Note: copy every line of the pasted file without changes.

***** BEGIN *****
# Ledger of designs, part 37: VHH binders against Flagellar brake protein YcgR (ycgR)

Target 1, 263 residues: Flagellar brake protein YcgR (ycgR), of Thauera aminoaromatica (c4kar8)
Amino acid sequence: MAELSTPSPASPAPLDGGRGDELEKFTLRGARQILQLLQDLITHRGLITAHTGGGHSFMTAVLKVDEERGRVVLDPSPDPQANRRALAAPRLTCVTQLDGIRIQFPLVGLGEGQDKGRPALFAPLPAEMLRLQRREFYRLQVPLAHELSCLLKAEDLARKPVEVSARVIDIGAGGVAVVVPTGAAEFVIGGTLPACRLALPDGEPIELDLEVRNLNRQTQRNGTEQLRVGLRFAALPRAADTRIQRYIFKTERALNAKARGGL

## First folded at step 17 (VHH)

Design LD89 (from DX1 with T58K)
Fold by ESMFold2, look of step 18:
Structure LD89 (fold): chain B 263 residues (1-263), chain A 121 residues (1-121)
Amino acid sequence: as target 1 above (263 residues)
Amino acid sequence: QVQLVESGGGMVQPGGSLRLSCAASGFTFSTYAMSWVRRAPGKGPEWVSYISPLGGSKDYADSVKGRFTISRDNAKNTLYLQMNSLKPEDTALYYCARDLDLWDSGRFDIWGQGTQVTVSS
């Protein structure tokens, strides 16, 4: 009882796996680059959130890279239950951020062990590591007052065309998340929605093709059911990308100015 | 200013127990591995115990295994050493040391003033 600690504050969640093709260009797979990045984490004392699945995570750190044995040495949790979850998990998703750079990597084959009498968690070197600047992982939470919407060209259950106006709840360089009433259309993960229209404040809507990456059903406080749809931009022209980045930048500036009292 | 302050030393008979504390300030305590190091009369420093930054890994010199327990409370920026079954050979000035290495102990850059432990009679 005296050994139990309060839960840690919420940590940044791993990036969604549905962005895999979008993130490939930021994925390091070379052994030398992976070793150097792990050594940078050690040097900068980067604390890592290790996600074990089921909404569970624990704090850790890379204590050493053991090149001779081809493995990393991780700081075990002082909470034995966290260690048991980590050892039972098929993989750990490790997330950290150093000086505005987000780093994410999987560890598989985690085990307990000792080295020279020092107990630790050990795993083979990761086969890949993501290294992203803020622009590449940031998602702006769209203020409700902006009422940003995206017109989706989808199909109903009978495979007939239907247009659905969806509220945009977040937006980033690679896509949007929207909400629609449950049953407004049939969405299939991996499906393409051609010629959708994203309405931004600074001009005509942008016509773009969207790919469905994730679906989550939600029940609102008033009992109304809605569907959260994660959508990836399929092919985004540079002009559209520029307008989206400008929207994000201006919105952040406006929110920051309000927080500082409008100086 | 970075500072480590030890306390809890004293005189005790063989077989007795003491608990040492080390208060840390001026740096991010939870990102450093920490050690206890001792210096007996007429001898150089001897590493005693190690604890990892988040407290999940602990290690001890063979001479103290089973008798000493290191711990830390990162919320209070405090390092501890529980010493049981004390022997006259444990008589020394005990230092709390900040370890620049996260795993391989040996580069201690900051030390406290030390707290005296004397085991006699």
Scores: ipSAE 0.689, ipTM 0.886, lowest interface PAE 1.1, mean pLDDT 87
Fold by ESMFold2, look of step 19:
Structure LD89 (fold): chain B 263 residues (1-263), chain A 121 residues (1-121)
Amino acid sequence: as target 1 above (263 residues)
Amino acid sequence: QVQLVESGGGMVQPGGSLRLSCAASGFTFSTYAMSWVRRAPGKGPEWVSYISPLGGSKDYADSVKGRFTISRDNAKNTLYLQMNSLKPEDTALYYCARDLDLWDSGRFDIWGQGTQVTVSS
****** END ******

# Ledger of designs, part 37: VHH binders against Flagellar brake protein YcgR (ycgR)

Target 1, 263 residues: Flagellar brake protein YcgR (ycgR), of Thauera aminoaromatica (c4kar8)
Amino acid sequence: MAELSTPSPASPAPLDGGRGDELEKFTLRGARQILQLLQDLITHRGLITAHTGGGHSFMTAVLKVDEERGRVVLDPSPDPQANRRALAAPRLTCVTQLDGIRIQFPLVGLGEGQDKGRPALFAPLPAEMLRLQRREFYRLQVPLAHELSCLLKAEDLARKPVEVSARVIDIGAGGVAVVVPTGAAEFVIGGTLPACRLALPDGEPIELDLEVRNLNRQTQRNGTEQLRVGLRFAALPRAADTRIQRYIFKTERALNAKARGGL

## First folded at step 17 (VHH)

Design LD89 (from DX1 with T58K)
Fold by ESMFold2, look of step 18:
Structure LD89 (fold): chain B 263 residues (1-263), chain A 121 residues (1-121)
Amino acid sequence: as target 1 above (263 residues)
Amino acid sequence: QVQLVESGGGMVQPGGSLRLSCAASGFTFSTYAMSWVRRAPGKGPEWVSYISPLGGSKDYADSVKGRFTISRDNAKNTLYLQMNSLKPEDTALYYCARDLDLWDSGRFDIWGQGTQVTVSS
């Protein structure tokens, strides 16, 4: 009882796996680059959130890279239950951020062990590591007052065309998340929605093709059911990308100015 | 200013127990591995115990295994050493040391003033 600690504050969640093709260009797979990045984490004392699945995570750190044995040495949790979850998990998703750079990597084959009498968690070197600047992982939470919407060209259950106006709840360089009433259309993960229209404040809507990456059903406080749809931009022209980045930048500036009292 | 302050030393008979504390300030305590190091009369420093930054890994010199327990409370920026079954050979000035290495102990850059432990009679 005296050994139990309060839960840690919420940590940044791993990036969604549905962005895999979008993130490939930021994925390091070379052994030398992976070793150097792990050594940078050690040097900068980067604390890592290790996600074990089921909404569970624990704090850790890379204590050493053991090149001779081809493995990393991780700081075990002082909470034995966290260690048991980590050892039972098929993989750990490790997330950290150093000086505005987000780093994410999987560890598989985690085990307990000792080295020279020092107990630790050990795993083979990761086969890949993501290294992203803020622009590449940031998602702006769209203020409700902006009422940003995206017109989706989808199909109903009978495979007939239907247009659905969806509220945009977040937006980033690679896509949007929207909400629609449950049953407004049939969405299939991996499906393409051609010629959708994203309405931004600074001009005509942008016509773009969207790919469905994730679906989550939600029940609102008033009992109304809605569907959260994660959508990836399929092919985004540079002009559209520029307008989206400008929207994000201006919105952040406006929110920051309000927080500082409008100086 | 970075500072480590030890306390809890004293005189005790063989077989007795003491608990040492080390208060840390001026740096991010939870990102450093920490050690206890001792210096007996007429001898150089001897590493005693190690604890990892988040407290999940602990290690001890063979001479103290089973008798000493290191711990830390990162919320209070405090390092501890529980010493049981004390022997006259444990008589020394005990230092709390900040370890620049996260795993391989040996580069201690900051030390406290030390707290005296004397085991006699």
Scores: ipSAE 0.689, ipTM 0.886, lowest interface PAE 1.1, mean pLDDT 87
Fold by ESMFold2, look of step 19:
Structure LD89 (fold): chain B 263 residues (1-263), chain A 121 residues (1-121)
Amino acid sequence: as target 1 above (263 residues)
Amino acid sequence: QVQLVESGGGMVQPGGSLRLSCAASGFTFSTYAMSWVRRAPGKGPEWVSYISPLGGSKDYADSVKGRFTISRDNAKNTLYLQMNSLKPEDTALYYCARDLDLWDSGRFDIWGQGTQVTVSS